*Disclaimer: I am a vegetarian, which is a sacrifice I realize most people aren’t willing to make (although for me, it’s an environmental thing, not a weight loss thing). If you can, limiting your meat to one meal a day or limiting yourself to only white meats is a major advantage when it comes to weight loss.


Guild Master
Section 3: Physical Fitness
As stated before, weight loss is created almost entirely in the kitchen. That being said, total health does entail physical fitness. Being physically fit also buys you many more precious calories to eat each day. Considering the goal here is weight loss and physical fitness goals are very personal, I won't go deep into this section - but I want to outline what will be successful for you during weight loss.

Do your best to complete at least 30 minutes of cardio at least 3 times a week. To start, this can be walking, jogging, running, playing a sport, etc. The important part is that you are exercising your heart. Cardio will burn the most calories and will be the most effective way to create an overall healthy body.

For weight loss, weightlifting is almost useless. You cannot build muscle at a caloric deficit. You will not get bigger muscles and lose weight at the same time. This is a very generalized statement, but unless you’re willing to spend hours per day in the gym along with an extremely controlled and hardcore diet schedule (bulk “days” on lifting days, extreme calorie cutting on off days), you won’t succeed at building muscle.

This isn’t to say weight lifting is useless. You can get somewhat stronger without building muscle. You can also definitely burn calories while lifting, but at a much lower rate than you would spending that time doing cardio – even if it’s just walking.

Like your eating routine, it will be good to have a typical day when it comes to physical fitness, with the goal being 30 minutes/3x weekly at a bare minimum. When I first started this meant a lot of walking. For me, I liked hiking because it was low impact, easy sustainable cardio that didn’t make me feel like I was dying. As I’ve lost weight, I’ve used all that walking as a basis to run appx. 8 miles weekly along with climbing 2-4 nights weekly.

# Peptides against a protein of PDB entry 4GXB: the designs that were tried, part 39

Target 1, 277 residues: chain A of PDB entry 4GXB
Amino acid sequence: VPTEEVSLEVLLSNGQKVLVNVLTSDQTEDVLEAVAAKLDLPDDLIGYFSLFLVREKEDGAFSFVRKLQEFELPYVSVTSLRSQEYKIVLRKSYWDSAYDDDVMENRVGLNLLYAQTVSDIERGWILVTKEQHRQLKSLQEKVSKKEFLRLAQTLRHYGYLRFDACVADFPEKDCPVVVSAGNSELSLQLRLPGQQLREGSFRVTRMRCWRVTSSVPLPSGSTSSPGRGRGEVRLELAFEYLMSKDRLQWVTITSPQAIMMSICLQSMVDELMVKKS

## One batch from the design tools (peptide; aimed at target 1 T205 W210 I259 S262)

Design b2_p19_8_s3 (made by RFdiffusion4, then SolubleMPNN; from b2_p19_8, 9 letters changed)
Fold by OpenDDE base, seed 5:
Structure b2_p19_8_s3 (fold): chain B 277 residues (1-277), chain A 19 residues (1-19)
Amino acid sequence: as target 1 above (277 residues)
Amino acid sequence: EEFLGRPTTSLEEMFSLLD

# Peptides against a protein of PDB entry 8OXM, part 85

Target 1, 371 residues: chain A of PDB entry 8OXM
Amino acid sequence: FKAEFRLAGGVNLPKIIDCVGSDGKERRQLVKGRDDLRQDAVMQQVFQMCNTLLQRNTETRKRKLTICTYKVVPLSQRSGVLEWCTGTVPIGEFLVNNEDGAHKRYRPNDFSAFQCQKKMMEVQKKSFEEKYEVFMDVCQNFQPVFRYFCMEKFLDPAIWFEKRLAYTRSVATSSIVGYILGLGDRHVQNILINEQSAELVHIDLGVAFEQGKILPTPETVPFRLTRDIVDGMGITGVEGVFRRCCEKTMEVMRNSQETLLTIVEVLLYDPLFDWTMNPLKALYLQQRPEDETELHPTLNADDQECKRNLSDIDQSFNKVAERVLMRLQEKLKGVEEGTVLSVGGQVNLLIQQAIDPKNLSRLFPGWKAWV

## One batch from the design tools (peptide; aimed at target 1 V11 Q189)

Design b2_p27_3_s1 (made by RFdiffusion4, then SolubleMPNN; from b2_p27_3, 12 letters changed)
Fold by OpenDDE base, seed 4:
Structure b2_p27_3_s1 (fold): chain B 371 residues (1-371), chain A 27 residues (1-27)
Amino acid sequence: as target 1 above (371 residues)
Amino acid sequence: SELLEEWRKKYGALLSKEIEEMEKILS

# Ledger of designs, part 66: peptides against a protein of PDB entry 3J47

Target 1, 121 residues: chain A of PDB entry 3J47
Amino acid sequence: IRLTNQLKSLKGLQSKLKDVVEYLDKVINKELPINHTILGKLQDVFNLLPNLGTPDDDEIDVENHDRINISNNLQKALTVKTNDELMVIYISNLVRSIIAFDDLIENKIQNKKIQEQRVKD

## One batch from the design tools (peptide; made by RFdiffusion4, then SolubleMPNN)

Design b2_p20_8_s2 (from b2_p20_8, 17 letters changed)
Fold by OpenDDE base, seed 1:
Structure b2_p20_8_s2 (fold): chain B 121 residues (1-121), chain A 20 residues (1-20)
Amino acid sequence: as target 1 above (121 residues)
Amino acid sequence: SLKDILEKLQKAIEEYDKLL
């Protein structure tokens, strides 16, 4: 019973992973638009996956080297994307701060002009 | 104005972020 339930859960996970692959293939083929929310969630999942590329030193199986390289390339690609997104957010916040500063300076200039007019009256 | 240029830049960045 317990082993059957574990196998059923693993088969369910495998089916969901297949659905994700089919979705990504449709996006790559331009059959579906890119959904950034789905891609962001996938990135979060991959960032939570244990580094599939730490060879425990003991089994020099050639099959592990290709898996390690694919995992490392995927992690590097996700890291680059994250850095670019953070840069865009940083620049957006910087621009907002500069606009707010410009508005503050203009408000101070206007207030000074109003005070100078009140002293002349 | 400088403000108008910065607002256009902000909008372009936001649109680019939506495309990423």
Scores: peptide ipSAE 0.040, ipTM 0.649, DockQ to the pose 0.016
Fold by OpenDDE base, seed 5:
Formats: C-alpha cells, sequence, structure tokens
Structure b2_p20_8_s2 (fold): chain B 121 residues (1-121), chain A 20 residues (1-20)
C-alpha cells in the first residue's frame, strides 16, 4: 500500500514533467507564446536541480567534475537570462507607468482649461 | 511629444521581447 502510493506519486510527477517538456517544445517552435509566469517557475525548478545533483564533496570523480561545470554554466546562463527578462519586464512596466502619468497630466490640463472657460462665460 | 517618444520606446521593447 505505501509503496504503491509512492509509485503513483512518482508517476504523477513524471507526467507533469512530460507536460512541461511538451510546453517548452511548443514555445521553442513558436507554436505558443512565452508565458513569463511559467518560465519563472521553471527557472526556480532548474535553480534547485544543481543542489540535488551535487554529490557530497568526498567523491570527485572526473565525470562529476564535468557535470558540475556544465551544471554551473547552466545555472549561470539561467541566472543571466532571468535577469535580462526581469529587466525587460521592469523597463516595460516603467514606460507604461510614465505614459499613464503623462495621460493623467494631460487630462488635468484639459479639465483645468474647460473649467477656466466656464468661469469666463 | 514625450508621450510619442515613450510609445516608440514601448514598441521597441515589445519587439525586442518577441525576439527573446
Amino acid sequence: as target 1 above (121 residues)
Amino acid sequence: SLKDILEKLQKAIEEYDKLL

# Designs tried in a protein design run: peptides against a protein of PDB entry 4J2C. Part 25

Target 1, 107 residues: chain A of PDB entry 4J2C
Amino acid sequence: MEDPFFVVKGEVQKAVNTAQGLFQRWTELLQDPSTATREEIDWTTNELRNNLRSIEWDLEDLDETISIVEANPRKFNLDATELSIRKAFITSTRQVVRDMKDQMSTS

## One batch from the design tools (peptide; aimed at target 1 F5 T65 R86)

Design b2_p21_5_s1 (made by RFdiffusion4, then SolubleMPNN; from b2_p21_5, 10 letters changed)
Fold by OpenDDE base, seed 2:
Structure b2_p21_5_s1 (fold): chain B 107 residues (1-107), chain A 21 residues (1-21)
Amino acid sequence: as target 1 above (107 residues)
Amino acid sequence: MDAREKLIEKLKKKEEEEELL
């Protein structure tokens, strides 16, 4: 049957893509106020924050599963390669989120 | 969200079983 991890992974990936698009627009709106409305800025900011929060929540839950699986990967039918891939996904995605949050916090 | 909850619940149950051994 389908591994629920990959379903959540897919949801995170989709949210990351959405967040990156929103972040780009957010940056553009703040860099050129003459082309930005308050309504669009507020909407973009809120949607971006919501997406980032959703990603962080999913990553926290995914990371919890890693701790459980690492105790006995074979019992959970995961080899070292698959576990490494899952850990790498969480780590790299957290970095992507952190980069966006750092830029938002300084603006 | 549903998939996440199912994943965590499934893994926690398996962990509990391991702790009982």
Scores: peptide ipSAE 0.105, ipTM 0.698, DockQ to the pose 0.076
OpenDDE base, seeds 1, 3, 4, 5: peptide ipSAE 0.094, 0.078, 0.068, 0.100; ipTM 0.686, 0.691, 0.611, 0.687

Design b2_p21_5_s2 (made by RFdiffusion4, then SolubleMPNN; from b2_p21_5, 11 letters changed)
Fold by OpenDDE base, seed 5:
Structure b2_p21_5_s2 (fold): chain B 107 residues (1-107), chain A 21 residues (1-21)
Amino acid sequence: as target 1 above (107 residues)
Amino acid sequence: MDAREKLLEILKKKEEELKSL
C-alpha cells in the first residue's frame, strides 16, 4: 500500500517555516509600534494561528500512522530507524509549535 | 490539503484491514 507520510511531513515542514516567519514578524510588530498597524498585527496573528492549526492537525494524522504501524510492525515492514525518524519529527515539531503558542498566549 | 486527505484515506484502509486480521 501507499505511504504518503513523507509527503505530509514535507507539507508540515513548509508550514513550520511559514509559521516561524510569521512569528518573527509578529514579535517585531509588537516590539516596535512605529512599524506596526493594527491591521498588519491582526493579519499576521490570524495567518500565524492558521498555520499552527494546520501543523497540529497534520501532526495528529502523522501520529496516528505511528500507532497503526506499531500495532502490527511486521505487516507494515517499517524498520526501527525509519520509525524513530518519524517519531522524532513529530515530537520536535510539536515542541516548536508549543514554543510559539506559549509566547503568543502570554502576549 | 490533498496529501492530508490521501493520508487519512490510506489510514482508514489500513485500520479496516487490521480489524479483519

A typical workout schedule when I first started, however, looked like this:

Monday/Wednesday/Friday – 30+ minutes walking/jogging interspersed as much as I could. Tuesday/Thursday – Rest, maintain diet.
Saturday – “Big day” of 60+ minute activity, even just walking.
Sunday – Rest day, “cheat day” with, running 500 calories over my limit (which is still a 500 deficit for the day).

Keep in mind – cardio will suck at first. You’re probably out of shape. Hell, I’m still not in the shape I want to be in despite working out 3-5 times weekly for close to a year. However IT IS WORTH IT. Your body will thank you later when you’re running miles (actually completing them), when you’re climbing a flight of stairs without being out of breath, and when you’re looking in the mirror noticing muscles you haven’t seen in years.

Section 4: Wrap-Up
Remember, weight loss is not an art form, it’s not something you cannot do – it is science first and foremost. It is extremely difficult. They say most people rebound, but you don’t have to. Try this for a week. Then another. Then a month. Then another. Once you’ve created a habit, you’ll create a lifestyle.

Once you’ve created a lifestyle you’ll be looking back at your heavier days reminiscing on how blissfully ignorant you were at the ease of weight loss. It is worth the effort. It is worth all the food weighing, calorie counting, miles walked and days spent saying “no” to shitty food. Looking in the mirror, seeing a different person, one who actually succeeded this time is worth every single second of it.

You can do this.